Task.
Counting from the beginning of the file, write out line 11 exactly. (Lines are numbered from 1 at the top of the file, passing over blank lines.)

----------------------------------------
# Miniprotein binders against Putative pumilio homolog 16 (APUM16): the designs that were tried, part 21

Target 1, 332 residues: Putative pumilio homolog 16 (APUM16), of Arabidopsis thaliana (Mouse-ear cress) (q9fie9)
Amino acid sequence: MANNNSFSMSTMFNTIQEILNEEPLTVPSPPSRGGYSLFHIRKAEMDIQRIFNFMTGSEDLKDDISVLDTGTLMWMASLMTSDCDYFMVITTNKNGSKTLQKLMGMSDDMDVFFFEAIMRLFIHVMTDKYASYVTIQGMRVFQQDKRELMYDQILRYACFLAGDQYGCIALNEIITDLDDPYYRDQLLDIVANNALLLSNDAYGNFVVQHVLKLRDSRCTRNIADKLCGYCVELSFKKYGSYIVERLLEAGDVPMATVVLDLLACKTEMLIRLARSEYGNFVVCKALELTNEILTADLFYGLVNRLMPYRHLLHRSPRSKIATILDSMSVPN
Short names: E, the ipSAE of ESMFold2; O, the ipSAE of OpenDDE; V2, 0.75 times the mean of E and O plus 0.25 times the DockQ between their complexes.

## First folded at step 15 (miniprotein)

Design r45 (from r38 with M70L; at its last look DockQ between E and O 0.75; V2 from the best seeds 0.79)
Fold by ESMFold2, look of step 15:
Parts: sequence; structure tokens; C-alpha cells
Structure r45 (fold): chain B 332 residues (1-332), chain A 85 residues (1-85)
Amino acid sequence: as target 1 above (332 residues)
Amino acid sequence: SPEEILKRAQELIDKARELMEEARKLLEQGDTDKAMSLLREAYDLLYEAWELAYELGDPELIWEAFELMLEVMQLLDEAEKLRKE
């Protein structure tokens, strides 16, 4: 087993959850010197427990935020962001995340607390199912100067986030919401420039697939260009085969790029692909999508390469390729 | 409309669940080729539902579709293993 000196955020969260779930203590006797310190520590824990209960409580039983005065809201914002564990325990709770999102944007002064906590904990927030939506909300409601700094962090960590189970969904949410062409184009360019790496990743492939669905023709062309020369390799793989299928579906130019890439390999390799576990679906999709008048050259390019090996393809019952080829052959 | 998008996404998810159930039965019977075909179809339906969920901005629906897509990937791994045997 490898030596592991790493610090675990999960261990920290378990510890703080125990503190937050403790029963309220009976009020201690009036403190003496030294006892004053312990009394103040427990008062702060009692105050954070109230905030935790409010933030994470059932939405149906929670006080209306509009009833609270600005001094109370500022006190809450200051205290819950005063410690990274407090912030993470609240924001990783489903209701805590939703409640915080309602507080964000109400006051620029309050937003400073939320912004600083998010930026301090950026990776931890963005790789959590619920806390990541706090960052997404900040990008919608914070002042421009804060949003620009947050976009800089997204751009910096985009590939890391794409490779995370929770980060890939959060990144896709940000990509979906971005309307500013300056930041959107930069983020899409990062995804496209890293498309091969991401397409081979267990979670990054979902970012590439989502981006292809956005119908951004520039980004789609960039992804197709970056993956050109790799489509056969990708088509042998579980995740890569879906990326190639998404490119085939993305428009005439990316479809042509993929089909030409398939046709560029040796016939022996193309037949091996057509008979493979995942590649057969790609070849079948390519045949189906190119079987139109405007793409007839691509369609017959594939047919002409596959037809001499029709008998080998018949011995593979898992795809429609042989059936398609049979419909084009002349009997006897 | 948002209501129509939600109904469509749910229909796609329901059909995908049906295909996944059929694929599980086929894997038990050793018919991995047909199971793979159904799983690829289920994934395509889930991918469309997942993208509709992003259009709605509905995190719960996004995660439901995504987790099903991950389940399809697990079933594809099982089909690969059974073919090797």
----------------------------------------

Amino acid sequence: SPEEILKRAQELIDKARELMEEARKLLEQGDTDKAMSLLREAYDLLYEAWELAYELGDPELIWEAFELMLEVMQLLDEAEKLRKE